* There is more humour, though less poetry in this version of the adventure with the horse, than in the story of the second Calendar, in the Arabian Nights, the conception is however, clearly the same in both, as is that of the forbidden chambers,

With much fatigue, but little danger, Saktideva effected his return to the Island of Utstbula, the PrinceJy chief of which had lost his life in endeavouring to promote his success : as the whole of the crew perished the Islanders had never learned his fate, and upon Saktideva's re-appearance amongst them, without his companion, the sons of the chief accused him of having murdered their father. Had the latter been engulphed as Saktideva asserted, how happened it, they urged, that he who was in the same vessel, could have escap. ed--they therefore commanded him to be secured, and confined in a temple of Chandi, to whom they determined to sacrifice him a victim, on the following morn ing.

Having left him, thus secured, he addressed him. self to the Goddess, and entreated her protection, and his prayers were not in vain. The Goddess appeared in his dreams, and told him not to fear, and cheered by her assurances he rose in the morning with all his apprehensions removed. At day break, the sister of his persecutors came to the temple to offer her devotion, and was instantly struck by the personal graces of the prisoner. She enquired his story, and being satisfied of his innocence, promised, if he would become her husband, she would intercede with her brothers in his behalf. Saktideva was nothing loth and Vindumati accordingly prevajled on the brethren, influenced also by the power of Chandi to give trust to their prisoner's protestations of his innocence, and assent not only to his release, but to his marriage with their sister.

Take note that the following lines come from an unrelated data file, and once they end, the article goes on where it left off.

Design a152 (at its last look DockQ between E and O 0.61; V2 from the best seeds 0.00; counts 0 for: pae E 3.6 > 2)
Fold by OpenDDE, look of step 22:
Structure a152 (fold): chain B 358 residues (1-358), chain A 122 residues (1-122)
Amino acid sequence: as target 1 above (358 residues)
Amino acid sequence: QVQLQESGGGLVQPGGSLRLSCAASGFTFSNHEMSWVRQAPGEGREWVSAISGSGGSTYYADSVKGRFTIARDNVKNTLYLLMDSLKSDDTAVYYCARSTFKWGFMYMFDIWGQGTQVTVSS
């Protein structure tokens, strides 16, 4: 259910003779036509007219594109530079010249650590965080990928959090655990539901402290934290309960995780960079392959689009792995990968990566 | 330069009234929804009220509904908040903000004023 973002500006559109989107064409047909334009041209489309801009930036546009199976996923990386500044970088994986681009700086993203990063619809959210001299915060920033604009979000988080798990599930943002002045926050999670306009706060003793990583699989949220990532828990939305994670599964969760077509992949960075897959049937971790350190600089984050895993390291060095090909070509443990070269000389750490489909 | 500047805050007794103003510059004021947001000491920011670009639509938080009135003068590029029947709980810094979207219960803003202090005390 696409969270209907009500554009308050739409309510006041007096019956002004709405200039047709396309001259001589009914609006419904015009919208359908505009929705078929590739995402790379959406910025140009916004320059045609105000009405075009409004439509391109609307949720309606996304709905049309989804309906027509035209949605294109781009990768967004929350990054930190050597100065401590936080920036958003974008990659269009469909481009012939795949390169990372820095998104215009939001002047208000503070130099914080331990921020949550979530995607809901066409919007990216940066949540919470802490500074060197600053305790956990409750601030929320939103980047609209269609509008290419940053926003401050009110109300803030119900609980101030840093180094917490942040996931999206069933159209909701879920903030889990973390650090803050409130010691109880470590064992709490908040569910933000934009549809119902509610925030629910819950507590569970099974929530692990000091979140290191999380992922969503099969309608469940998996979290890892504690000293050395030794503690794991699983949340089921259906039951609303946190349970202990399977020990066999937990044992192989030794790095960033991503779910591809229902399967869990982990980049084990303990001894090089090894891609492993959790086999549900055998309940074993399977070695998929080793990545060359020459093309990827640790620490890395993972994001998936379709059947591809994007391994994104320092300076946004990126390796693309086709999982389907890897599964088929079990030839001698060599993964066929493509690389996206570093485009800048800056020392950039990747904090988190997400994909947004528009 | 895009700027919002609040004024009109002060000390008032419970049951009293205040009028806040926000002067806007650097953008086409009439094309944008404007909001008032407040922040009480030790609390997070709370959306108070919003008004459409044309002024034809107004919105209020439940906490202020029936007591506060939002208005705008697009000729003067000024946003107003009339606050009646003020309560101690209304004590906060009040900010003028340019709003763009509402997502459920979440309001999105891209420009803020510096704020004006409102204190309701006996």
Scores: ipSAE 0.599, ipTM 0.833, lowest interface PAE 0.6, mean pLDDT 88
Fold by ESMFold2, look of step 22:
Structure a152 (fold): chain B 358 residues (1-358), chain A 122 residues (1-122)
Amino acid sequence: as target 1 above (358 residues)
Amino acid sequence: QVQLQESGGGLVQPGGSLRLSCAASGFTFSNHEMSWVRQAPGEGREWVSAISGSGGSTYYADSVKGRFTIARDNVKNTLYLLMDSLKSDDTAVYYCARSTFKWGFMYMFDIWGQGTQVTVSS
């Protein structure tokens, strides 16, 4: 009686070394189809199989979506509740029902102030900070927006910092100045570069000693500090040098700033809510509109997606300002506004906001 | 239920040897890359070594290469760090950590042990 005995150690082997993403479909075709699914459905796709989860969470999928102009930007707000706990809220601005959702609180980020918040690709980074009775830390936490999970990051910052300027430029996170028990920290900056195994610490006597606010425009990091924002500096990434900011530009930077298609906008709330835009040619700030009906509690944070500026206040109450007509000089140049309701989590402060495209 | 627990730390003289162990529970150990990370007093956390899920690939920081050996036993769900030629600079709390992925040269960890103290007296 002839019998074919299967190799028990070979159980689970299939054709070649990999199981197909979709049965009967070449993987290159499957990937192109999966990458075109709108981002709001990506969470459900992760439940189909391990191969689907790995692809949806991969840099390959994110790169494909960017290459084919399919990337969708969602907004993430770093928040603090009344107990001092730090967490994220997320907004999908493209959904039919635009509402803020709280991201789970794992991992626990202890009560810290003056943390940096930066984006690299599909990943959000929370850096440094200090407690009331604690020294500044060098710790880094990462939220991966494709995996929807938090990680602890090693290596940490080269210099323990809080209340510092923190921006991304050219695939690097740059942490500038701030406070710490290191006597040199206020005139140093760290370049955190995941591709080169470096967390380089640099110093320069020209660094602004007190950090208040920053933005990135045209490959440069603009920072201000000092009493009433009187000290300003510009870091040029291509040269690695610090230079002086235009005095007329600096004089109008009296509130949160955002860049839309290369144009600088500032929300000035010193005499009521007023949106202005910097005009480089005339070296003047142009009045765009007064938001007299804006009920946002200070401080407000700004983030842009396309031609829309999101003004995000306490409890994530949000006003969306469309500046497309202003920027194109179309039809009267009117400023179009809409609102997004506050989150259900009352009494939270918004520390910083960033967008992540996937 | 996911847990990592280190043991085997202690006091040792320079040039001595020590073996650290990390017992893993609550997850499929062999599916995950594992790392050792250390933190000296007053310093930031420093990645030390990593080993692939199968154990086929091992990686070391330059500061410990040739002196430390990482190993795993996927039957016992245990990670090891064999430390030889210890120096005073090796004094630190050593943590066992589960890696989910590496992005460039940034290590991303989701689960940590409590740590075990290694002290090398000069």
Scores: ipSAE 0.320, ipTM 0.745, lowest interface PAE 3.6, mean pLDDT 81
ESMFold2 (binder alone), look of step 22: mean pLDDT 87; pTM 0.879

Soine time after their nuptials Vindumati having excited his curiosity with respect to her origin, consented only to gratifiy it upon his taking a vow to do what she should desire him: to this with some hesitation he agreed, and she then told hin that she was a native of the skies, a Vidyadhari, condemned to assume a mortal form for touching her face with the dry tendon of a cow-while thus engaged in conversation, her brothers entered in violent apprehension, and called upon Saktideva to arm, and go forth, for a wild boar was laying waste the lands, and had destroyed a number of persons. Saktideva immediately mounted his horse, and went in pursuit of the animal whom he attacked, and wounded; the Boar fled, and plunged into a cave into which Saktideva followed him. He had gone but a few yards, when the whole scene was changed, and he found himself in a garden adjoining to a palace in the presence of a damsel of exceeding loveliness : as soon as he reco: vered a little from his surprise, he addressed the dam